The results, according to county law enforcement officials, are measured in the number of tips made and later, arrests and convictions.
"Crime Stoppers has exceeded my expectations, that is for sure," said Marshalltown Police Chief Mike Tupper. "It has been a successful the first year. It has been helpful, and has made our community safer. We have received more than 100 tips."
Crime Stoppers is a national organization offering cash rewards for information leading to an arrest and conviction.
The crime fighting initiative creates a cash incentive for tipsters to report information - and they can do it anonymously via an online form, text message or telephone call.
Tipsters can submit data pertaining to a potential suspect's name, address, race, gender, height, weight, age, hair color, scars and marks, tattoos, clothing or animal ownership.
That information is sent to a third-party server before being rerouted to law enforcement, said MPD Capt. Chris Jones.
"I have access and another police captain in our office has access and a series of other investigators that receive tips" he said.
Jones said he forwards promising tips to personnel assigned to the cases to which the tips pertain. Importantly, the cash incentives come completely from private donations.
Crime Stoppers tips can be submitted by telephone, text message or an Internet website.
The Crime Stoppers phone line is answered at all hours, seven days a week, at 641-753-1234. Calls are answered by Marshall County Communications Center operators.
Text messages can be sent to 247637 (CRIMES).
Tips can be submitted online at www.marshallcountycs.com.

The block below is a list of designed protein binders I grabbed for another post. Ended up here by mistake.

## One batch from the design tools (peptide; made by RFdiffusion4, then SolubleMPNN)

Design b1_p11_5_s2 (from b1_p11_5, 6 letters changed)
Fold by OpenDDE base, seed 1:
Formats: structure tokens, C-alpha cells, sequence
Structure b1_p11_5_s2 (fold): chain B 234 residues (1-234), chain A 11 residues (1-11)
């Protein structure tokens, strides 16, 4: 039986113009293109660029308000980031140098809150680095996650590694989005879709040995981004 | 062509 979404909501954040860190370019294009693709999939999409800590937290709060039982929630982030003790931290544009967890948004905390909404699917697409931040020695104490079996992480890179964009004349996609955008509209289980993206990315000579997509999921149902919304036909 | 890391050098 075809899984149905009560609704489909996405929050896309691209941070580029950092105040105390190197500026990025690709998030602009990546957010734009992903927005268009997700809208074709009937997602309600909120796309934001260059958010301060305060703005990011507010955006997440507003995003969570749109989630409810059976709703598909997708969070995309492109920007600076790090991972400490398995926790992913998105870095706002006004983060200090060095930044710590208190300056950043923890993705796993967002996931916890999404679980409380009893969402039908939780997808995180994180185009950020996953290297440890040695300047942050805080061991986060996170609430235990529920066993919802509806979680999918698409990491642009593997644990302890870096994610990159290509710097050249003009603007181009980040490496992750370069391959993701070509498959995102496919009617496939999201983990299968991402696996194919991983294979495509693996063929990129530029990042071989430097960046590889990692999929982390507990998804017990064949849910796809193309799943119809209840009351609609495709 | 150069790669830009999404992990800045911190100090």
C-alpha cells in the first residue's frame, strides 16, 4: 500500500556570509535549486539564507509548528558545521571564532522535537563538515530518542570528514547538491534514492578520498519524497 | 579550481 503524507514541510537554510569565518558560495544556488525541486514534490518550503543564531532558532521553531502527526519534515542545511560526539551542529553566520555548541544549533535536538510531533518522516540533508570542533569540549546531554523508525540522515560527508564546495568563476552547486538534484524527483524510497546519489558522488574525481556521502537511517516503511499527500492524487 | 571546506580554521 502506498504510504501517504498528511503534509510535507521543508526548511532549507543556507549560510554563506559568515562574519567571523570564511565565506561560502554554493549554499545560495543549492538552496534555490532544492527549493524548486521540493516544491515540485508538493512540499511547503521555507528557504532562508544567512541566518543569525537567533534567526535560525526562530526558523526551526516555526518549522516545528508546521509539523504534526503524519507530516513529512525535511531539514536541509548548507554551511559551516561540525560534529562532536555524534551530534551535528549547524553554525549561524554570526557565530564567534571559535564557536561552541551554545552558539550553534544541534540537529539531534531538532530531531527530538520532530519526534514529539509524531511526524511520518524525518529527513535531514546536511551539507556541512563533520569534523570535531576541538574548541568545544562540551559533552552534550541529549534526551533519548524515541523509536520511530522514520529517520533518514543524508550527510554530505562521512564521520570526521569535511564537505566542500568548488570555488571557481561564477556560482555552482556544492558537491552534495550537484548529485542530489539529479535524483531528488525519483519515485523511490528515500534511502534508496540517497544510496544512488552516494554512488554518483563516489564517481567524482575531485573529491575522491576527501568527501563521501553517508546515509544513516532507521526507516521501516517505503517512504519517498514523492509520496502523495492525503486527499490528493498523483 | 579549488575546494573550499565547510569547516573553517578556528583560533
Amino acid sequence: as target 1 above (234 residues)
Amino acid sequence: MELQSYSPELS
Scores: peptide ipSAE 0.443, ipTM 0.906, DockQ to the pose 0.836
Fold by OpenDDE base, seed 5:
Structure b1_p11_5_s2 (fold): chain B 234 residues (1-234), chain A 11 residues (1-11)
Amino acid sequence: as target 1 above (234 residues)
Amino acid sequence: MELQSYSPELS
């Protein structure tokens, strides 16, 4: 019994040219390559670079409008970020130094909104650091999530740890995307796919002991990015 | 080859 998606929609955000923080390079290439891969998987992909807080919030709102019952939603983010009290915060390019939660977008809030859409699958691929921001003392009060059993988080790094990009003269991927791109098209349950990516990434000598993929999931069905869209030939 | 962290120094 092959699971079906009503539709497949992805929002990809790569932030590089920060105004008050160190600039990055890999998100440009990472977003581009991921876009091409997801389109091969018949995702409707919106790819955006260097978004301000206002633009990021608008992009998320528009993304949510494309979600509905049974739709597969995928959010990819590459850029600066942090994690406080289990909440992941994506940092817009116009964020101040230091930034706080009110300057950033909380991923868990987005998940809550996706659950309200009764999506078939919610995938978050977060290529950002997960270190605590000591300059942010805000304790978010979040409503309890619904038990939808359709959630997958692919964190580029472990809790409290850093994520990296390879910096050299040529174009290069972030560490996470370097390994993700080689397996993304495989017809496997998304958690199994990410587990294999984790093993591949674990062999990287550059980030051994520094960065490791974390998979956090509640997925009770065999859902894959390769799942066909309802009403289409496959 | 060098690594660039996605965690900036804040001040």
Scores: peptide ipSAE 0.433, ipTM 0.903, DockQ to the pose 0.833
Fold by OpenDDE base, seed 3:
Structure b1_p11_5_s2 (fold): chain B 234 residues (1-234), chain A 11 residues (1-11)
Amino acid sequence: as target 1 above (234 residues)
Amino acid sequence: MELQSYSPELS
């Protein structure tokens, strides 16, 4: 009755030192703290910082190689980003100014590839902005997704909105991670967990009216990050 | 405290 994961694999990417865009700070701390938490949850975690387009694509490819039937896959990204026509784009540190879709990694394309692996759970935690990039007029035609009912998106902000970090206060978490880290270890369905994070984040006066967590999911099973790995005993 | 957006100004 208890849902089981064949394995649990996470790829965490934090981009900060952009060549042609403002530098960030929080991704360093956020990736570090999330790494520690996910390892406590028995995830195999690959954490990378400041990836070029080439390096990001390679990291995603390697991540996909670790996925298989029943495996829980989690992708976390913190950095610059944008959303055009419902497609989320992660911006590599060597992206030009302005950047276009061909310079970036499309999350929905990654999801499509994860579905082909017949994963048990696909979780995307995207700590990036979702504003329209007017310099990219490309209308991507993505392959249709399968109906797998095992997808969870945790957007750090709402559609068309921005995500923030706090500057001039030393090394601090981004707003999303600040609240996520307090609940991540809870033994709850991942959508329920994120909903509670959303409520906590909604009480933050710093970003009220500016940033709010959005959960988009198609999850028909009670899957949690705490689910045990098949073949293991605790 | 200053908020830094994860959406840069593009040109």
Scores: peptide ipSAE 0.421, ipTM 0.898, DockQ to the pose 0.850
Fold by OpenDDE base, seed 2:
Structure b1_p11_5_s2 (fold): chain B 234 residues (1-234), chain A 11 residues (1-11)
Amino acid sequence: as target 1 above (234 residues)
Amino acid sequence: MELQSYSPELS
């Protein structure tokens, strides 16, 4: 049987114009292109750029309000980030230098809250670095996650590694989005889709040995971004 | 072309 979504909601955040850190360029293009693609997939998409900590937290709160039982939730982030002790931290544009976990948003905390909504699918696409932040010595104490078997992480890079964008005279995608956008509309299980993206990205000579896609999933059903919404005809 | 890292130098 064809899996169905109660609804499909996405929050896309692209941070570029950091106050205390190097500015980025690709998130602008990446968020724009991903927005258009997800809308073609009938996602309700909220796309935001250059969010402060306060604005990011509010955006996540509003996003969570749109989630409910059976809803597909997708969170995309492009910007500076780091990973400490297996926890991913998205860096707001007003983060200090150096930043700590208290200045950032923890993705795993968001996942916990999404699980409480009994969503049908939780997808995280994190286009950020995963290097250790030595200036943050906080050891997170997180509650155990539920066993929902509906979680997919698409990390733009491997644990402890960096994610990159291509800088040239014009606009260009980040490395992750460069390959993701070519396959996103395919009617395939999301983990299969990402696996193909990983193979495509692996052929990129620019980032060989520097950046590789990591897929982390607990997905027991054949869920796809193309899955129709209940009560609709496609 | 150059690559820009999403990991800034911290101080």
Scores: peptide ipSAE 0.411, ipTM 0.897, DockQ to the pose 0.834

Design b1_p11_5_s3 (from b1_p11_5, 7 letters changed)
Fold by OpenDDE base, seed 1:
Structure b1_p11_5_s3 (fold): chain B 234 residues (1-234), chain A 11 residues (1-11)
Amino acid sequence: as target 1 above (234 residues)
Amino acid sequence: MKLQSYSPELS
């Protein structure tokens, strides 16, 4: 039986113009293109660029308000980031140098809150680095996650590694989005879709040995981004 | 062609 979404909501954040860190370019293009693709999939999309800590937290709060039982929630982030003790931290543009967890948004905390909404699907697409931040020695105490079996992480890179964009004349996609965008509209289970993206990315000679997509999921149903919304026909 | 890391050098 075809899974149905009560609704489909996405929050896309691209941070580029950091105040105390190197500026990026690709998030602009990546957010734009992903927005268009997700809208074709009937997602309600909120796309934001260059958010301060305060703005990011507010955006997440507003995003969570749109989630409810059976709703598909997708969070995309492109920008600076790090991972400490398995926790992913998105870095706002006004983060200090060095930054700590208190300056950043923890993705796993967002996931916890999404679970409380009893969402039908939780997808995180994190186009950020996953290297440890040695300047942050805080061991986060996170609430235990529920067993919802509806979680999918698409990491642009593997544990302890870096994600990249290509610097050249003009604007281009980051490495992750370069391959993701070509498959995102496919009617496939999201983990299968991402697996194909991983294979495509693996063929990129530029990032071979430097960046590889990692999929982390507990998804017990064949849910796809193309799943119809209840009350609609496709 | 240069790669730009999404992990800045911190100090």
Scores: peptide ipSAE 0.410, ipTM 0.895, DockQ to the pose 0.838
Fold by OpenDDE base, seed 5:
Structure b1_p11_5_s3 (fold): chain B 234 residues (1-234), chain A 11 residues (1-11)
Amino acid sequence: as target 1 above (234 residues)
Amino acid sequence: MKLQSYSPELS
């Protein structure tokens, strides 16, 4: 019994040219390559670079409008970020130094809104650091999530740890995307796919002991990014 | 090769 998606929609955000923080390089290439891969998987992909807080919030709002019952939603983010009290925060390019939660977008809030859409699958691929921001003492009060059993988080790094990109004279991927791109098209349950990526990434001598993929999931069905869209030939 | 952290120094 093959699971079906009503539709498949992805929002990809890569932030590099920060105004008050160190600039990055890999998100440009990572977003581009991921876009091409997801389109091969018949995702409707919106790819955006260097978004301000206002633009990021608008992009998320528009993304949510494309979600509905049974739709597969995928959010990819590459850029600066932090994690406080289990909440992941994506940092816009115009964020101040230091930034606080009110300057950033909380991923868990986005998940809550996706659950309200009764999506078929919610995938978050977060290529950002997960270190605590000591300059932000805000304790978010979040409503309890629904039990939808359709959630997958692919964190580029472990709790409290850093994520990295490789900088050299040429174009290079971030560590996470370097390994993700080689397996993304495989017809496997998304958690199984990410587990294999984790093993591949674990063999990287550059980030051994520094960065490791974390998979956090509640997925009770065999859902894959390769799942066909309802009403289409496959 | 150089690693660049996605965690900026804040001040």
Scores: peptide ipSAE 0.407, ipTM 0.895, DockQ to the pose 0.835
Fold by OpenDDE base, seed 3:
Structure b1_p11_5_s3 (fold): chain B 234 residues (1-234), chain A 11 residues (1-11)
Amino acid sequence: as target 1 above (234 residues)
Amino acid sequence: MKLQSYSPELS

Marshall County, and city law enforcement were quick to credit former local resident and now retired businessman Clark Wideman for starting Crime Stoppers.
Before stepping down as volunteer Crime Stoppers chairperson in March, Wideman served as vice-president and general manager of Marshalltown Broadcasting. He retired from that company April 1. He had an impressive 54-year career, ranging from broadcasting to marketing to sales.
Wideman went to work tackling local crime head on after hearing a presentation about local crime by Tupper in January 2015.
Wideman wanted to help, so he called Tupper.
Tupper suggested starting a Crime Stoppers program as a proven method to combat crime. That led to Wideman telephoning Mike Schlesinger, general manager and publisher of the Times-Republican, and Mark Osmundson, president of the local KDAO radio and television company.
"I got their support, so we had the three major media in town supporting the effort," he said. "That was what we needed. It takes three elements for a successful Crime Stoppers program: An all-volunteer board of directors, law enforcement and media."
Over a period of seven months, Wideman and team lined up the necessary resources.
This included recruiting more board members, drafting by-laws, establishing program guidelines, earning a 501(c)3 non-profit designation and securing cash donations for rewards.
Wideman, who has since moved to Eau Claire, Wisconsin, said Marshall County Crime Stoppers was the most rewarding community betterment effort he was ever involved with.
He credited the public, the board of directors. and law enforcement representatives for making Crime Stoppers successful.
"The public and media supported us, and the board, with law enforcement, have been terrific to work with," Wideman said.
Other officers are Osmundson, chair; Joel Greer, vice chair; Schlesinger, treasurer; Tami Lichtenberg, secretary; and Larry Raymond, fund-raising. Board members are Holly Reimenschneider, Bettie Bolar, Ellen Bergman, Carol Hibbs, Mike Miller, Todd Steinkamp and Carlos Portes.
Donations to MCCS are tax deductible, and can be made to MCCS, 112 W. Church St., Marshalltown, 50158.
Courtesy of Mike Donahey, Marshalltown Times-Republican. September 3, 2016